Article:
Storytelling is all about ideas; ideas that make a reader want to follow the story to its conclusion. One of the classic methods of creating such a relationship between the reader and the work is the pursuit storyline. Also often known as the chase, the story will create a build-up of tension as the characters are lead through a hectic series of events to a specific end. In JC De La Torre’s new book, Ancient Rising, the pursuit storyline is used to the fullest degree, creating a globe-hopping adventure that toys with the pre-conceptions surrounding one of mankind’s most enduring legends, Atlantis.
Ancient Rising follows the character of Dan Ryan on a forced quest to uncover the mysteries of Atlantis. De La Torre’s story takes in multiple locations around the world as Ryan, along with a scientific crew who have been searching for Atlantis for decades, track down clues left by the enigmatic Hermes that will lead to the lost civilisation hinted at by Plato.
There have been many interpretations of Atlantis, both scientific and fantastical, yet no-one has been able to find a single factual account or piece of evidence that would create an irrefutable claim that the city or society existed. This sense of mystery and uncertainty is what holds such appeal for mankind and why so much literature exists about the subject. In this choice of source material De La Torre has been brave; with such a vast quantity of works already available, any new piece can be lost amongst the wealth of material on offer. However, Ancient Rising holds it’s own as a fast-paced tale that doesn’t take itself or the source too seriously, instead offering a fun ride without challenging the reader greatly.
Much of the credit for the story must go to its pacing. The hunt for Atlantis using Hermes’ clues is breathless, moving at a breakneck speed that will have you turning the page quicker and quicker as the end nears. Although the choice of lead characters is a little strange; Ryan, a famous religious author, has recently lost both wife and daughter in a car accident, several of the support characters are interesting and it is them we pay more attention to. Doctor Constantopolus, referred to as Doc Constant, the Greek Scotsman (I kid you not) is a practical, heart-felt individual whose character offers a down-to-earth balance to the fantastic subject matter. His granddaughter, Mina, provides Ryan’s love interest as well as ties to the initial villain of the piece, Grahame Solitaire. Solitaire is the stereotypical bad guy; good looking, wealthy, with a dash of the sinister that hides a darker secret, his own interest in Atlantis causes problems for Ryan and company. Travelling to various destinations of archaeological importance relating to Atlantis, Ancient Rising does a solid job of creating a believable world populated by hopeful individuals eager to solve the mystery of Atlantis. Although having never personally been to any of the locations, they seem well researched with enough detail to create a strong mental picture, yet brief enough to not hinder the journey’s onward rush.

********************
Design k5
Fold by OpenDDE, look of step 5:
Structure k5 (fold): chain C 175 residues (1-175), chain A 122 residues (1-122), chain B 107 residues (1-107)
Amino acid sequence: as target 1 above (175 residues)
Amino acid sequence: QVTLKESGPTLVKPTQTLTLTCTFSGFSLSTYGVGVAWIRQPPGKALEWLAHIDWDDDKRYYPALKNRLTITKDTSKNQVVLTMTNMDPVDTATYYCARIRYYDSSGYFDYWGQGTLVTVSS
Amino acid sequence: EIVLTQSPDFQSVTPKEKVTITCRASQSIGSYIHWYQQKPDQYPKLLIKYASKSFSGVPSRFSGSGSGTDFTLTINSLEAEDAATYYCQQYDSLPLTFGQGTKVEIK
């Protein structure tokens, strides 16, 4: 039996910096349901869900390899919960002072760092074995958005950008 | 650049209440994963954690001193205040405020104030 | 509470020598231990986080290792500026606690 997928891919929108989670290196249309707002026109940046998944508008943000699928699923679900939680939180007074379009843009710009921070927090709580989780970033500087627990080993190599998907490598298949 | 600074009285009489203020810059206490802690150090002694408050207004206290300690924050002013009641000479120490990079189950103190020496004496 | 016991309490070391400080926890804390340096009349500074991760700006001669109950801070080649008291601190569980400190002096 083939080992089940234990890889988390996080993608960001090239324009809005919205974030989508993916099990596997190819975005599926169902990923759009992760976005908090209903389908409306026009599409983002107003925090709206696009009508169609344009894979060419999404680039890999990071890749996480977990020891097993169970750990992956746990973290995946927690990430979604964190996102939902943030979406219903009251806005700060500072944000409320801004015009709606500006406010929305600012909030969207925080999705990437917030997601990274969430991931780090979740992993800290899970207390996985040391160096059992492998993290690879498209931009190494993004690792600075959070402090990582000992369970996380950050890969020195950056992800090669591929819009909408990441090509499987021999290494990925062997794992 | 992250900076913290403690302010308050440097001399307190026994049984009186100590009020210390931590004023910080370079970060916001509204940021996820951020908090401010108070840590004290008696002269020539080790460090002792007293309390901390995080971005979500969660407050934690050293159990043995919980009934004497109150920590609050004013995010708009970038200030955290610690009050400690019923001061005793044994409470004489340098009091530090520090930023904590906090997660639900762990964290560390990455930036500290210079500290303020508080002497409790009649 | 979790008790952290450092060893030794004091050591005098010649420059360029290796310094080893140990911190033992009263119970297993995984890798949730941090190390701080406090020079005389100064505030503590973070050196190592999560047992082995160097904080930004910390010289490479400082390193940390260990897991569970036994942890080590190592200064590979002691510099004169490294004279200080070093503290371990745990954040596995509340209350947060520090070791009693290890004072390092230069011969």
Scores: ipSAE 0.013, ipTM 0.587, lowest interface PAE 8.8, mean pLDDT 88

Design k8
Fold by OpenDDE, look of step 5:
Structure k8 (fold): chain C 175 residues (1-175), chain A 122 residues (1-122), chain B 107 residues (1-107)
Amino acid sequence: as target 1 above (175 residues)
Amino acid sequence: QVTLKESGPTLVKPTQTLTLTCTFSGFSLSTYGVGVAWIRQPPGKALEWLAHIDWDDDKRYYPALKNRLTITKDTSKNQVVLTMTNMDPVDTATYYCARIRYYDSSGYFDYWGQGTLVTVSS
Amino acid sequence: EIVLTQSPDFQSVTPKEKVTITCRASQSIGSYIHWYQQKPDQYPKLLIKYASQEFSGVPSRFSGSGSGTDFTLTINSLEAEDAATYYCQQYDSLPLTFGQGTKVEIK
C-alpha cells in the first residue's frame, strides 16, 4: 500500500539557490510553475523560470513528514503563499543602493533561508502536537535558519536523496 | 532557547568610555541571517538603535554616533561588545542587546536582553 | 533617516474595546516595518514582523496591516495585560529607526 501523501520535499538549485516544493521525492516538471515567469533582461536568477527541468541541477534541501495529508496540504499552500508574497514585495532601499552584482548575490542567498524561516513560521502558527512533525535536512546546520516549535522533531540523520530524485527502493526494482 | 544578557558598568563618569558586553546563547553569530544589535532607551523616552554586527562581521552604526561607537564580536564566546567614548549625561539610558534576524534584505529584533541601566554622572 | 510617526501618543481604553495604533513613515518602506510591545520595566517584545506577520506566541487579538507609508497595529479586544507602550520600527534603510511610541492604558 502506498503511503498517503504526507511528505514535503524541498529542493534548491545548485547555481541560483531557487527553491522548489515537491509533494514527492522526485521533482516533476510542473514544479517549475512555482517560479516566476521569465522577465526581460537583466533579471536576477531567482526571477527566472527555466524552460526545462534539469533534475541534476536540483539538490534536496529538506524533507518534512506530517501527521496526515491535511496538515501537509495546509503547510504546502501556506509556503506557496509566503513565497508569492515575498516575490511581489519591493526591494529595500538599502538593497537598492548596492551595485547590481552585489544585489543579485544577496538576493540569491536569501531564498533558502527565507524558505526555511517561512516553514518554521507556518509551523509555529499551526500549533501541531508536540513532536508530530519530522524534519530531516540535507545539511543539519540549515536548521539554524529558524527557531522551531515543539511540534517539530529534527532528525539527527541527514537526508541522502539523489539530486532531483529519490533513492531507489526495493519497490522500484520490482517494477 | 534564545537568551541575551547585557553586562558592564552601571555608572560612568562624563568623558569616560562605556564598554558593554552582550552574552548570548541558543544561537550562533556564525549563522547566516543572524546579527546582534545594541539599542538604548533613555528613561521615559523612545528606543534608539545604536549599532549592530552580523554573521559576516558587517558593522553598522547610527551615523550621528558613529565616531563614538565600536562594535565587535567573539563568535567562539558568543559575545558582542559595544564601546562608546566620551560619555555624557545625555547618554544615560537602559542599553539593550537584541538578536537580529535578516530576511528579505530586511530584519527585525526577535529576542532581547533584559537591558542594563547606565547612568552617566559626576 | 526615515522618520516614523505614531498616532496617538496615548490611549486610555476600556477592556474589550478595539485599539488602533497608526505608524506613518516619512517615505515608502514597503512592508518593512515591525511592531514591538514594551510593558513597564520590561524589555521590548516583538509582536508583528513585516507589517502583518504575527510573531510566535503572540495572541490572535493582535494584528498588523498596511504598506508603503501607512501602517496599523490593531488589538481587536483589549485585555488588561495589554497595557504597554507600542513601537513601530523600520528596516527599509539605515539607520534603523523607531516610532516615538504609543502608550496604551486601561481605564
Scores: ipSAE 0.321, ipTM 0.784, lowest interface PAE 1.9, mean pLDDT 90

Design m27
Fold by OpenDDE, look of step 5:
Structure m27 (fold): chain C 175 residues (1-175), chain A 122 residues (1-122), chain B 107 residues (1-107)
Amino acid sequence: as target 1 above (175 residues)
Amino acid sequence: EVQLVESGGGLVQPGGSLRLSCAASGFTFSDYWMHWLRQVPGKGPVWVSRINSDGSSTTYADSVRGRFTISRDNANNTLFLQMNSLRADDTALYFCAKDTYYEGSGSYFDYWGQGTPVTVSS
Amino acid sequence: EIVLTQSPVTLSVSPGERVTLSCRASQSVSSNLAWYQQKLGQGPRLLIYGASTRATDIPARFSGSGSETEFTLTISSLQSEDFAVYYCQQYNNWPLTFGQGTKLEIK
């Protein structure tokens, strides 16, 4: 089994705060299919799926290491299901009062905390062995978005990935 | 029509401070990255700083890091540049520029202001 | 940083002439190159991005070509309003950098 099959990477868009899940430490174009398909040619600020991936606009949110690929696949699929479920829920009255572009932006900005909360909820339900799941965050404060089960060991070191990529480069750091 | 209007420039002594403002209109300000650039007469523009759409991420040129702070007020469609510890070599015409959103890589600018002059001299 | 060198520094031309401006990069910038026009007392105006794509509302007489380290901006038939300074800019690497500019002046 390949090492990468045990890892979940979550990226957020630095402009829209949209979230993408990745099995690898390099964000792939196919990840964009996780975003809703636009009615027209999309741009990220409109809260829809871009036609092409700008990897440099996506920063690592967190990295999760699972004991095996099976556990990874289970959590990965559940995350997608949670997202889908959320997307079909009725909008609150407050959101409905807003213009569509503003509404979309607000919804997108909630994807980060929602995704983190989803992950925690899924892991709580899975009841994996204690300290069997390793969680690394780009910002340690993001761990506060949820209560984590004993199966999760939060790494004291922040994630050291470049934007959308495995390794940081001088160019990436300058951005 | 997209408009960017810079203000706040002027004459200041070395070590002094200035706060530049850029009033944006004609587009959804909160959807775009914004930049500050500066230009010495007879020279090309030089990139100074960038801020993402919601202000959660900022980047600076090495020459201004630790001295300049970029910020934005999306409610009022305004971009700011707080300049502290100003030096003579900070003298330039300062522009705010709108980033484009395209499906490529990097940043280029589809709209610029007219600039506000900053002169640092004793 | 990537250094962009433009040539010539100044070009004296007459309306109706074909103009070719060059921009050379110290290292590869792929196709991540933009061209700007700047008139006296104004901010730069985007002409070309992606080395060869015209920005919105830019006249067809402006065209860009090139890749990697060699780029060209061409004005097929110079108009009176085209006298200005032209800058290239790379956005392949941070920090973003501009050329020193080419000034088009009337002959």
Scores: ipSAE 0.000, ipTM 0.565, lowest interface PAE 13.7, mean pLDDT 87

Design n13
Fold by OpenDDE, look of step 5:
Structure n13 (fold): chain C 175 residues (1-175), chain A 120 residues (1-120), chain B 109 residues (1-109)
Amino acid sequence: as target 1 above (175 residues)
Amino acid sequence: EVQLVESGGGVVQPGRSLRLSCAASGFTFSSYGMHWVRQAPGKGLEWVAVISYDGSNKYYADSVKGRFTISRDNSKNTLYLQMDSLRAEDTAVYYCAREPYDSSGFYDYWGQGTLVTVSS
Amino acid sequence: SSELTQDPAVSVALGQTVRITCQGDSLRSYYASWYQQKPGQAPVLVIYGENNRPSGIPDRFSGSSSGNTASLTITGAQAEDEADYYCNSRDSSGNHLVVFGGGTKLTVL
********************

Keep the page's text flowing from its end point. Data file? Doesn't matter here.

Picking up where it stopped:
Unfortunately Ancient Rising is not without it’s faults. To begin with the nature of the story makes it very predictable, as the characters soldier from one site to another under Hermes command. The reader is never in any doubt about the outcome, even though there are a few well-sprung surprises on the way, and as a result it is the ending that becomes more important than the journey. Understandably, as the first book in a trilogy, De La Torre has to set the scene for the resurrection of Atlantis and establish the characters, yet it all seems to be by-the-numbers, even the bumps in the road are brief and quickly overcome. Also there is a degree of familiarity with the subject matter and style that is hard to shake, with obvious influences even mentioned in the book - Dan Brown particularly gets several mentions. The prose lacks polish, often reverting to a chatty style of storytelling that struggles to find a clear, distinctive voice. Spurts of excessive description hinder the narrative and De La Torre uses an occasional turn of phrase that is far removed from the main bulk of the story; ‘raped like a Hong Kong call girl’ being the most obvious.
The ending, which segues into the beginning of the next book Ancient Destruction, is a strange transition that is perhaps too sharp and at odds with the build-up to be fully accepted without reading the next book. It will suffice to say that there is a definitive change at the end of the book in the style and degree of fantasy, moving from grounded to very fantastical in the matter of a few pages. This isn’t a criticism of the storyline but rather recognising that the effect could have been more subtly used to allow the reader a slower transition into the fantastic setting and events. None of these problems overtly hinder the storyline but readers may struggle with the book being told completely in a first- person perspective. Very few authors can write first-person well, Robin Hobb is one of a short list that comes to mind, and the uncertainty in narrative voice – Ryan seems stuck between being a part of the story yet showing awareness of the reader – makes for an, at times, awkward, unconvincing read.
In conclusion, Ancient Rising is a promising opening book. The fast pace and intrigue are only hindered by a lack of subtlety and a confused style. There is an element of adolescent adventure writing that is partially refuted by some adult content, which sums up the uncertainties that arise from the book. A touch of clarity and refinement, with the possible reversion to third-person perspective, would make JC De La Torre an enjoyable author to read.
Reviewed by Owen Jones © 2005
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